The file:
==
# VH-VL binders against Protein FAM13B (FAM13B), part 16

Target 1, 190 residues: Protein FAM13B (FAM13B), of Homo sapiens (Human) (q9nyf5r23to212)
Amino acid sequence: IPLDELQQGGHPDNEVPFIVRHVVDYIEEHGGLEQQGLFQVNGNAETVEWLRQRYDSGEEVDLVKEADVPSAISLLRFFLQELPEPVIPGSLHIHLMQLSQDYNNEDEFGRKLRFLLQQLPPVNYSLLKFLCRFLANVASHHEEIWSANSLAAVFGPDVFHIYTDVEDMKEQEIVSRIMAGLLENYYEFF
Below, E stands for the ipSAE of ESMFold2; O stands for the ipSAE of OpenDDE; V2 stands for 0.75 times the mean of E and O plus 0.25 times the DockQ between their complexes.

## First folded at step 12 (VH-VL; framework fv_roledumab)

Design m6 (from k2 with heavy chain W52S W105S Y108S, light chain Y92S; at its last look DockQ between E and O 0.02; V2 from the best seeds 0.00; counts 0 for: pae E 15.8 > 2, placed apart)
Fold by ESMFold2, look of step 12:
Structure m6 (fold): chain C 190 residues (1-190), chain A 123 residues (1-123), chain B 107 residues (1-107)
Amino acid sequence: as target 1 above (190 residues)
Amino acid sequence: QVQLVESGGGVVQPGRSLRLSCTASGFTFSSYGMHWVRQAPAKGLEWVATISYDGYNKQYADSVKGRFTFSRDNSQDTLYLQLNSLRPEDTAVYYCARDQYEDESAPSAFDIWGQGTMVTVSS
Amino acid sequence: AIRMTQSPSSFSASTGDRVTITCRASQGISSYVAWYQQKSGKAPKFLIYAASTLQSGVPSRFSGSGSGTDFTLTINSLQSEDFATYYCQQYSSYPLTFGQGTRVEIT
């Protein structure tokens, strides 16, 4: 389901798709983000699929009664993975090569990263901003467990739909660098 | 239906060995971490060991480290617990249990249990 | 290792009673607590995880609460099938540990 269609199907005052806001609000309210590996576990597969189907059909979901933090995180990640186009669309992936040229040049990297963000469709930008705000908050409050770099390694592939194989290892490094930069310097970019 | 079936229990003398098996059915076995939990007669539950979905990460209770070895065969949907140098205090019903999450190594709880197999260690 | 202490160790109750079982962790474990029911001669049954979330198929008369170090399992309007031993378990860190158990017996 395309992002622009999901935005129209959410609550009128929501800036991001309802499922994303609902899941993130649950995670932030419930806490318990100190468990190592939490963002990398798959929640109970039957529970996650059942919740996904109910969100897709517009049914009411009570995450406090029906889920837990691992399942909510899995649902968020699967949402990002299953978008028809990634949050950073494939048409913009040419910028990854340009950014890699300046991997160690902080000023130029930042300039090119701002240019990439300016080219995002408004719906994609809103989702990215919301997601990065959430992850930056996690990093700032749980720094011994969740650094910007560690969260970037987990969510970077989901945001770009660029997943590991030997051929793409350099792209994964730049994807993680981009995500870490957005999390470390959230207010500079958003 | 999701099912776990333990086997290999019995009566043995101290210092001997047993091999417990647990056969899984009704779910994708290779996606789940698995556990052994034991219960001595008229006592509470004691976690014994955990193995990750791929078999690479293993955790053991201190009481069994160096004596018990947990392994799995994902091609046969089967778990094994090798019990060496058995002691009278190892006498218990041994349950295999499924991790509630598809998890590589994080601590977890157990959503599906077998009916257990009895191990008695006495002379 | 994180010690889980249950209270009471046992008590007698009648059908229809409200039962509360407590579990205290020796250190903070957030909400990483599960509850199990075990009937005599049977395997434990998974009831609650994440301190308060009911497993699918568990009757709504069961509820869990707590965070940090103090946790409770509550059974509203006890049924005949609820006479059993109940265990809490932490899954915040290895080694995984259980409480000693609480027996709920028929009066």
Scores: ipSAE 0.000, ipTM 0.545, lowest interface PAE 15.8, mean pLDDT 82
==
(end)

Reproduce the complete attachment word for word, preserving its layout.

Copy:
# VH-VL binders against Protein FAM13B (FAM13B), part 16

Target 1, 190 residues: Protein FAM13B (FAM13B), of Homo sapiens (Human) (q9nyf5r23to212)
Amino acid sequence: IPLDELQQGGHPDNEVPFIVRHVVDYIEEHGGLEQQGLFQVNGNAETVEWLRQRYDSGEEVDLVKEADVPSAISLLRFFLQELPEPVIPGSLHIHLMQLSQDYNNEDEFGRKLRFLLQQLPPVNYSLLKFLCRFLANVASHHEEIWSANSLAAVFGPDVFHIYTDVEDMKEQEIVSRIMAGLLENYYEFF
Below, E stands for the ipSAE of ESMFold2; O stands for the ipSAE of OpenDDE; V2 stands for 0.75 times the mean of E and O plus 0.25 times the DockQ between their complexes.

## First folded at step 12 (VH-VL; framework fv_roledumab)

Design m6 (from k2 with heavy chain W52S W105S Y108S, light chain Y92S; at its last look DockQ between E and O 0.02; V2 from the best seeds 0.00; counts 0 for: pae E 15.8 > 2, placed apart)
Fold by ESMFold2, look of step 12:
Structure m6 (fold): chain C 190 residues (1-190), chain A 123 residues (1-123), chain B 107 residues (1-107)
Amino acid sequence: as target 1 above (190 residues)
Amino acid sequence: QVQLVESGGGVVQPGRSLRLSCTASGFTFSSYGMHWVRQAPAKGLEWVATISYDGYNKQYADSVKGRFTFSRDNSQDTLYLQLNSLRPEDTAVYYCARDQYEDESAPSAFDIWGQGTMVTVSS
Amino acid sequence: AIRMTQSPSSFSASTGDRVTITCRASQGISSYVAWYQQKSGKAPKFLIYAASTLQSGVPSRFSGSGSGTDFTLTINSLQSEDFATYYCQQYSSYPLTFGQGTRVEIT
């Protein structure tokens, strides 16, 4: 389901798709983000699929009664993975090569990263901003467990739909660098 | 239906060995971490060991480290617990249990249990 | 290792009673607590995880609460099938540990 269609199907005052806001609000309210590996576990597969189907059909979901933090995180990640186009669309992936040229040049990297963000469709930008705000908050409050770099390694592939194989290892490094930069310097970019 | 079936229990003398098996059915076995939990007669539950979905990460209770070895065969949907140098205090019903999450190594709880197999260690 | 202490160790109750079982962790474990029911001669049954979330198929008369170090399992309007031993378990860190158990017996 395309992002622009999901935005129209959410609550009128929501800036991001309802499922994303609902899941993130649950995670932030419930806490318990100190468990190592939490963002990398798959929640109970039957529970996650059942919740996904109910969100897709517009049914009411009570995450406090029906889920837990691992399942909510899995649902968020699967949402990002299953978008028809990634949050950073494939048409913009040419910028990854340009950014890699300046991997160690902080000023130029930042300039090119701002240019990439300016080219995002408004719906994609809103989702990215919301997601990065959430992850930056996690990093700032749980720094011994969740650094910007560690969260970037987990969510970077989901945001770009660029997943590991030997051929793409350099792209994964730049994807993680981009995500870490957005999390470390959230207010500079958003 | 999701099912776990333990086997290999019995009566043995101290210092001997047993091999417990647990056969899984009704779910994708290779996606789940698995556990052994034991219960001595008229006592509470004691976690014994955990193995990750791929078999690479293993955790053991201190009481069994160096004596018990947990392994799995994902091609046969089967778990094994090798019990060496058995002691009278190892006498218990041994349950295999499924991790509630598809998890590589994080601590977890157990959503599906077998009916257990009895191990008695006495002379 | 994180010690889980249950209270009471046992008590007698009648059908229809409200039962509360407590579990205290020796250190903070957030909400990483599960509850199990075990009937005599049977395997434990998974009831609650994440301190308060009911497993699918568990009757709504069961509820869990707590965070940090103090946790409770509550059974509203006890049924005949609820006479059993109940265990809490932490899954915040290895080694995984259980409480000693609480027996709920028929009066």
Scores: ipSAE 0.000, ipTM 0.545, lowest interface PAE 15.8, mean pLDDT 82